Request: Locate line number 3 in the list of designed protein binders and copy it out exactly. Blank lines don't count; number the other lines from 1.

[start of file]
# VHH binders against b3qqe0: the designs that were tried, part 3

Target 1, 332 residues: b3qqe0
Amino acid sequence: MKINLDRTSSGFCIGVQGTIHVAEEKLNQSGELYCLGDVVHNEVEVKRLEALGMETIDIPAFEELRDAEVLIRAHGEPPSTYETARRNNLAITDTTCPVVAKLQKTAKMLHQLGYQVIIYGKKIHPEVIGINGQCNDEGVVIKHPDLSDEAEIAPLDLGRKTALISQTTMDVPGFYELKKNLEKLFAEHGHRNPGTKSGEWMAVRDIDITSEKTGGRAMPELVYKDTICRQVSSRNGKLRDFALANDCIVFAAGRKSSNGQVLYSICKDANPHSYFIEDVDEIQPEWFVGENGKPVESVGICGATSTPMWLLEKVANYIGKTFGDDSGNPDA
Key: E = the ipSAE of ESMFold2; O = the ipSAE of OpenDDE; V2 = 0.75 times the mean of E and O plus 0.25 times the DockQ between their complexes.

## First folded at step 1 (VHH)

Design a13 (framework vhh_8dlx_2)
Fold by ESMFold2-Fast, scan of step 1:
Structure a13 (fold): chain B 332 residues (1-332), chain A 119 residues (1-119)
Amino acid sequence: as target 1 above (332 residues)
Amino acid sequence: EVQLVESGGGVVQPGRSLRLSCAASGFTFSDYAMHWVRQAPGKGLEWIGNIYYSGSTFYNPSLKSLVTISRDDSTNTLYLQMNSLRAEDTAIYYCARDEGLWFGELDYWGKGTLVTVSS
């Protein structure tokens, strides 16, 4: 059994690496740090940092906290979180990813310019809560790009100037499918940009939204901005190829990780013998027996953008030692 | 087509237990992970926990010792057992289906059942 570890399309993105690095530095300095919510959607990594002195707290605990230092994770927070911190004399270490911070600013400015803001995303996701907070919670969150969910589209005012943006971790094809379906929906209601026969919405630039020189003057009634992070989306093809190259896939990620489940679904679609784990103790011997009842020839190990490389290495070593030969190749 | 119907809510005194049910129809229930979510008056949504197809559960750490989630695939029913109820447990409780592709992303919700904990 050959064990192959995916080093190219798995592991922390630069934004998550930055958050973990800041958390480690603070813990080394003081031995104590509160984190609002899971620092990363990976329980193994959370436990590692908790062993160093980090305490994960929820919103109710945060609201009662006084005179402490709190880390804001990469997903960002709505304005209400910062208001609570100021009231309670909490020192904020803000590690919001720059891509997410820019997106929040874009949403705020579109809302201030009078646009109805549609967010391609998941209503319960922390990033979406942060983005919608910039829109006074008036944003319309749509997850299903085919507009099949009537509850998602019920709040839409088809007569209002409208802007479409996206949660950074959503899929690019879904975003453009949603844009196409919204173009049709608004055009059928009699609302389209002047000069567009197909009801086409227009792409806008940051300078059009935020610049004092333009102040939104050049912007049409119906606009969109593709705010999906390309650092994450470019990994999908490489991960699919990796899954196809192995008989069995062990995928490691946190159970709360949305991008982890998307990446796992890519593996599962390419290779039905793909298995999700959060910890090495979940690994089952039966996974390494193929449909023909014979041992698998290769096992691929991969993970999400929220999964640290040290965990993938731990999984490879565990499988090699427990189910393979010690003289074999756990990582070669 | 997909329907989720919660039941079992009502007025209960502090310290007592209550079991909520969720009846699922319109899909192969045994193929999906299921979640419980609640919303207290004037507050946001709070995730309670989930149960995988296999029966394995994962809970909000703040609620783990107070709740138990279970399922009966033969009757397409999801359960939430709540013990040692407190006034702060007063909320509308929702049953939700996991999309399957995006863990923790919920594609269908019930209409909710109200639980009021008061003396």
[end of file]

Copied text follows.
Amino acid sequence: MKINLDRTSSGFCIGVQGTIHVAEEKLNQSGELYCLGDVVHNEVEVKRLEALGMETIDIPAFEELRDAEVLIRAHGEPPSTYETARRNNLAITDTTCPVVAKLQKTAKMLHQLGYQVIIYGKKIHPEVIGINGQCNDEGVVIKHPDLSDEAEIAPLDLGRKTALISQTTMDVPGFYELKKNLEKLFAEHGHRNPGTKSGEWMAVRDIDITSEKTGGRAMPELVYKDTICRQVSSRNGKLRDFALANDCIVFAAGRKSSNGQVLYSICKDANPHSYFIEDVDEIQPEWFVGENGKPVESVGICGATSTPMWLLEKVANYIGKTFGDDSGNPDA